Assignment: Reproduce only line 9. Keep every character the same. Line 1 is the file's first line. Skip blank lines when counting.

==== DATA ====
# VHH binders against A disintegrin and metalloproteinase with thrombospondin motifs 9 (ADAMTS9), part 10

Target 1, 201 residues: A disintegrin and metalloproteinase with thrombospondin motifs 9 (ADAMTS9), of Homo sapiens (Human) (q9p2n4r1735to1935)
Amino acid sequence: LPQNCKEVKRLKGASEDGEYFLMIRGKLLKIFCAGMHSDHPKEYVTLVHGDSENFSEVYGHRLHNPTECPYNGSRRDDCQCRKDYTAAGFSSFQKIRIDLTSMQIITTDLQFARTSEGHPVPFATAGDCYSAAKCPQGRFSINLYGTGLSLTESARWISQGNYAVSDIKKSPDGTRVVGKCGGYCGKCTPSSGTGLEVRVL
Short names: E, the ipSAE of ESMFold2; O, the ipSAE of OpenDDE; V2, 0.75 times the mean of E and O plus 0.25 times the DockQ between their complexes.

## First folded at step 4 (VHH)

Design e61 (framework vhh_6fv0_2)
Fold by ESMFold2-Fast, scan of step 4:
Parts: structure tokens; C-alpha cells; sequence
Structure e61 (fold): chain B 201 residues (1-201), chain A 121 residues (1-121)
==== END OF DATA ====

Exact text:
Structure e61 (fold): chain B 201 residues (1-201), chain A 121 residues (1-121)